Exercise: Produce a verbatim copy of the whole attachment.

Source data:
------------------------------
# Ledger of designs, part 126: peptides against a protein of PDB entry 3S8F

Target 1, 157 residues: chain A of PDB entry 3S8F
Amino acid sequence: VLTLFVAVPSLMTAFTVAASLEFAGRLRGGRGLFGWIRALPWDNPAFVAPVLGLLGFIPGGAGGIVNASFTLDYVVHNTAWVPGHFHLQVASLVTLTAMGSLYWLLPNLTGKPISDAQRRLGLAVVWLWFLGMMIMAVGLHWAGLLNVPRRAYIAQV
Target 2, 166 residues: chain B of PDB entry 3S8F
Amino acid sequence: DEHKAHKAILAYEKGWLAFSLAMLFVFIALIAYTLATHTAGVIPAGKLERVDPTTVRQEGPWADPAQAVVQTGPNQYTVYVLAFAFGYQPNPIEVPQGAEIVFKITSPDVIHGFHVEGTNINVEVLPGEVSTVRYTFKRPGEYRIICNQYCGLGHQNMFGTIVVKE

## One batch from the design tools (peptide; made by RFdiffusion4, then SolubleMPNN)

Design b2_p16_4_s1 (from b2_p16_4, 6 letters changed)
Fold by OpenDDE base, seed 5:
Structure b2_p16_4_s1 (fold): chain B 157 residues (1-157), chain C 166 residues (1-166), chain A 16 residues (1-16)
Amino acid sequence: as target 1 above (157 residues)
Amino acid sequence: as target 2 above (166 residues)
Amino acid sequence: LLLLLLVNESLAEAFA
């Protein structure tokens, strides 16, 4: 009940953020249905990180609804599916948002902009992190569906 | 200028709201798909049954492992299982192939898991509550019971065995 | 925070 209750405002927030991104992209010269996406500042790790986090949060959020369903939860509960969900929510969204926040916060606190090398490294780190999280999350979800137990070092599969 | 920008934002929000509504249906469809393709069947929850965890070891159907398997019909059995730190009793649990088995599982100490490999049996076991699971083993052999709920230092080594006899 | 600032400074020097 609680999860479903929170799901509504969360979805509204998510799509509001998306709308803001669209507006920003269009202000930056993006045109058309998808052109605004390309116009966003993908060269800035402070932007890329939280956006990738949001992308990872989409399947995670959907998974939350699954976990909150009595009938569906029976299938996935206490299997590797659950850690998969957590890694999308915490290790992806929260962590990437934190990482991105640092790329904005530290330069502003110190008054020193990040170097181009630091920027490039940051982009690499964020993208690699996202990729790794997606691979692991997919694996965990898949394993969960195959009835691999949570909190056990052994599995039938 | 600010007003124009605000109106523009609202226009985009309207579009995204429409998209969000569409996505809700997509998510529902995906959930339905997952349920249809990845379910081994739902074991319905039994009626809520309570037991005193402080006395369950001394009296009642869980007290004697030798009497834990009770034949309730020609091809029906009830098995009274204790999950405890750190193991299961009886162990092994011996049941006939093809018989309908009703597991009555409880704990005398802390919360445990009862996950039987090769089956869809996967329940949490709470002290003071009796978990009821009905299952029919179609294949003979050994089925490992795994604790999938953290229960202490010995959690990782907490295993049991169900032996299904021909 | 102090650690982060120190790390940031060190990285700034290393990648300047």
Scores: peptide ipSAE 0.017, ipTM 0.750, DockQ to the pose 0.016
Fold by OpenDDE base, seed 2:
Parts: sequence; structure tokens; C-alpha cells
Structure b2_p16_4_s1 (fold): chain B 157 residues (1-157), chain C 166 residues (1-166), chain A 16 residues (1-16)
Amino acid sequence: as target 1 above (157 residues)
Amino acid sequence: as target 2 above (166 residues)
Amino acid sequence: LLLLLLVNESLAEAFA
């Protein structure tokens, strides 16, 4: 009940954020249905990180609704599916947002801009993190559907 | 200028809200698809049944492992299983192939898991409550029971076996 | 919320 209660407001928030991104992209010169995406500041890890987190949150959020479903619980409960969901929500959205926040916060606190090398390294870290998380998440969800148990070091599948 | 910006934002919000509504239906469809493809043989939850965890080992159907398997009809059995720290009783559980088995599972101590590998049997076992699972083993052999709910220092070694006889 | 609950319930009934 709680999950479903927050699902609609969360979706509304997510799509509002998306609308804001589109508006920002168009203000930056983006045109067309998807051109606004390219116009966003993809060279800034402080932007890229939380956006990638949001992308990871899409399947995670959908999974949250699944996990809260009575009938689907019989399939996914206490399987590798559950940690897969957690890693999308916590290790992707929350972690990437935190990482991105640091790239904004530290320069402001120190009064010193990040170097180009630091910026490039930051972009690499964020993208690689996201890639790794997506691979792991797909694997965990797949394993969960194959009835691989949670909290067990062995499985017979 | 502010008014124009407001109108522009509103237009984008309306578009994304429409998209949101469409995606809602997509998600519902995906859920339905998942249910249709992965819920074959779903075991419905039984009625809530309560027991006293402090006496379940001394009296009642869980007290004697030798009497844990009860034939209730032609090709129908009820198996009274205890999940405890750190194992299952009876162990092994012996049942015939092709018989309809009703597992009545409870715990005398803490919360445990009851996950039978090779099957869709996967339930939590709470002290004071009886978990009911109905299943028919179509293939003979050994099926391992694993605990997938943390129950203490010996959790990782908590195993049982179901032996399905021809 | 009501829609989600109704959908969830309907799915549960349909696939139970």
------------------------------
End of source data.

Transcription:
# Ledger of designs, part 126: peptides against a protein of PDB entry 3S8F

Target 1, 157 residues: chain A of PDB entry 3S8F
Amino acid sequence: VLTLFVAVPSLMTAFTVAASLEFAGRLRGGRGLFGWIRALPWDNPAFVAPVLGLLGFIPGGAGGIVNASFTLDYVVHNTAWVPGHFHLQVASLVTLTAMGSLYWLLPNLTGKPISDAQRRLGLAVVWLWFLGMMIMAVGLHWAGLLNVPRRAYIAQV
Target 2, 166 residues: chain B of PDB entry 3S8F
Amino acid sequence: DEHKAHKAILAYEKGWLAFSLAMLFVFIALIAYTLATHTAGVIPAGKLERVDPTTVRQEGPWADPAQAVVQTGPNQYTVYVLAFAFGYQPNPIEVPQGAEIVFKITSPDVIHGFHVEGTNINVEVLPGEVSTVRYTFKRPGEYRIICNQYCGLGHQNMFGTIVVKE

## One batch from the design tools (peptide; made by RFdiffusion4, then SolubleMPNN)

Design b2_p16_4_s1 (from b2_p16_4, 6 letters changed)
Fold by OpenDDE base, seed 5:
Structure b2_p16_4_s1 (fold): chain B 157 residues (1-157), chain C 166 residues (1-166), chain A 16 residues (1-16)
Amino acid sequence: as target 1 above (157 residues)
Amino acid sequence: as target 2 above (166 residues)
Amino acid sequence: LLLLLLVNESLAEAFA
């Protein structure tokens, strides 16, 4: 009940953020249905990180609804599916948002902009992190569906 | 200028709201798909049954492992299982192939898991509550019971065995 | 925070 209750405002927030991104992209010269996406500042790790986090949060959020369903939860509960969900929510969204926040916060606190090398490294780190999280999350979800137990070092599969 | 920008934002929000509504249906469809393709069947929850965890070891159907398997019909059995730190009793649990088995599982100490490999049996076991699971083993052999709920230092080594006899 | 600032400074020097 609680999860479903929170799901509504969360979805509204998510799509509001998306709308803001669209507006920003269009202000930056993006045109058309998808052109605004390309116009966003993908060269800035402070932007890329939280956006990738949001992308990872989409399947995670959907998974939350699954976990909150009595009938569906029976299938996935206490299997590797659950850690998969957590890694999308915490290790992806929260962590990437934190990482991105640092790329904005530290330069502003110190008054020193990040170097181009630091920027490039940051982009690499964020993208690699996202990729790794997606691979692991997919694996965990898949394993969960195959009835691999949570909190056990052994599995039938 | 600010007003124009605000109106523009609202226009985009309207579009995204429409998209969000569409996505809700997509998510529902995906959930339905997952349920249809990845379910081994739902074991319905039994009626809520309570037991005193402080006395369950001394009296009642869980007290004697030798009497834990009770034949309730020609091809029906009830098995009274204790999950405890750190193991299961009886162990092994011996049941006939093809018989309908009703597991009555409880704990005398802390919360445990009862996950039987090769089956869809996967329940949490709470002290003071009796978990009821009905299952029919179609294949003979050994089925490992795994604790999938953290229960202490010995959690990782907490295993049991169900032996299904021909 | 102090650690982060120190790390940031060190990285700034290393990648300047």
Scores: peptide ipSAE 0.017, ipTM 0.750, DockQ to the pose 0.016
Fold by OpenDDE base, seed 2:
Parts: sequence; structure tokens; C-alpha cells
Structure b2_p16_4_s1 (fold): chain B 157 residues (1-157), chain C 166 residues (1-166), chain A 16 residues (1-16)
Amino acid sequence: as target 1 above (157 residues)
Amino acid sequence: as target 2 above (166 residues)
Amino acid sequence: LLLLLLVNESLAEAFA
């Protein structure tokens, strides 16, 4: 009940954020249905990180609704599916947002801009993190559907 | 200028809200698809049944492992299983192939898991409550029971076996 | 919320 209660407001928030991104992209010169995406500041890890987190949150959020479903619980409960969901929500959205926040916060606190090398390294870290998380998440969800148990070091599948 | 910006934002919000509504239906469809493809043989939850965890080992159907398997009809059995720290009783559980088995599972101590590998049997076992699972083993052999709910220092070694006889 | 609950319930009934 709680999950479903927050699902609609969360979706509304997510799509509002998306609308804001589109508006920002168009203000930056983006045109067309998807051109606004390219116009966003993809060279800034402080932007890229939380956006990638949001992308990871899409399947995670959908999974949250699944996990809260009575009938689907019989399939996914206490399987590798559950940690897969957690890693999308916590290790992707929350972690990437935190990482991105640091790239904004530290320069402001120190009064010193990040170097180009630091910026490039930051972009690499964020993208690689996201890639790794997506691979792991797909694997965990797949394993969960194959009835691989949670909290067990062995499985017979 | 502010008014124009407001109108522009509103237009984008309306578009994304429409998209949101469409995606809602997509998600519902995906859920339905998942249910249709992965819920074959779903075991419905039984009625809530309560027991006293402090006496379940001394009296009642869980007290004697030798009497844990009860034939209730032609090709129908009820198996009274205890999940405890750190194992299952009876162990092994012996049942015939092709018989309809009703597992009545409870715990005398803490919360445990009851996950039978090779099957869709996967339930939590709470002290004071009886978990009911109905299943028919179509293939003979050994099926391992694993605990997938943390129950203490010996959790990782908590195993049982179901032996399905021809 | 009501829609989600109704959908969830309907799915549960349909696939139970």